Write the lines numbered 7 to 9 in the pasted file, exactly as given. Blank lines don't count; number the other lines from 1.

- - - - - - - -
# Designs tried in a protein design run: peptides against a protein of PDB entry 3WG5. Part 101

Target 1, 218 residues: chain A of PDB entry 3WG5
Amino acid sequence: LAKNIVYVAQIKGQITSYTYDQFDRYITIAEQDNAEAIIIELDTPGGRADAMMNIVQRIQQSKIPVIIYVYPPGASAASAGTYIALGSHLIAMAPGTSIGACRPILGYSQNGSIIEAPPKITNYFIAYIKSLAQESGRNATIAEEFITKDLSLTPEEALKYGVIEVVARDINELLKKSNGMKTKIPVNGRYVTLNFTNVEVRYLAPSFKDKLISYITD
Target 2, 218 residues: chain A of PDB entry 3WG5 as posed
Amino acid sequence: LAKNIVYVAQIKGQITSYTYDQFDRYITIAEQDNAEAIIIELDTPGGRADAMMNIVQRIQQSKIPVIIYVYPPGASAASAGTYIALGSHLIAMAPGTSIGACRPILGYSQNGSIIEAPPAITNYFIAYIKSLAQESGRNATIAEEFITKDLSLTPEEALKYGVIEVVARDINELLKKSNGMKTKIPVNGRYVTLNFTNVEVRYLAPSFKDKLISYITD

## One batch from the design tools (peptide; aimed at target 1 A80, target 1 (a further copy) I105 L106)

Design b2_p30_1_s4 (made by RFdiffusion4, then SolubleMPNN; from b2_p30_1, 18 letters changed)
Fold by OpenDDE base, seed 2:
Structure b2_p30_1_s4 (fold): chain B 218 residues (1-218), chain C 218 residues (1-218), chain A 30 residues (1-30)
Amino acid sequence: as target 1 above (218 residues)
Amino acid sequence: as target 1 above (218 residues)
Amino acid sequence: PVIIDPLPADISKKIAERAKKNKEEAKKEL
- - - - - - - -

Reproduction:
Design b2_p30_1_s4 (made by RFdiffusion4, then SolubleMPNN; from b2_p30_1, 18 letters changed)
Fold by OpenDDE base, seed 2:
Structure b2_p30_1_s4 (fold): chain B 218 residues (1-218), chain C 218 residues (1-218), chain A 30 residues (1-30)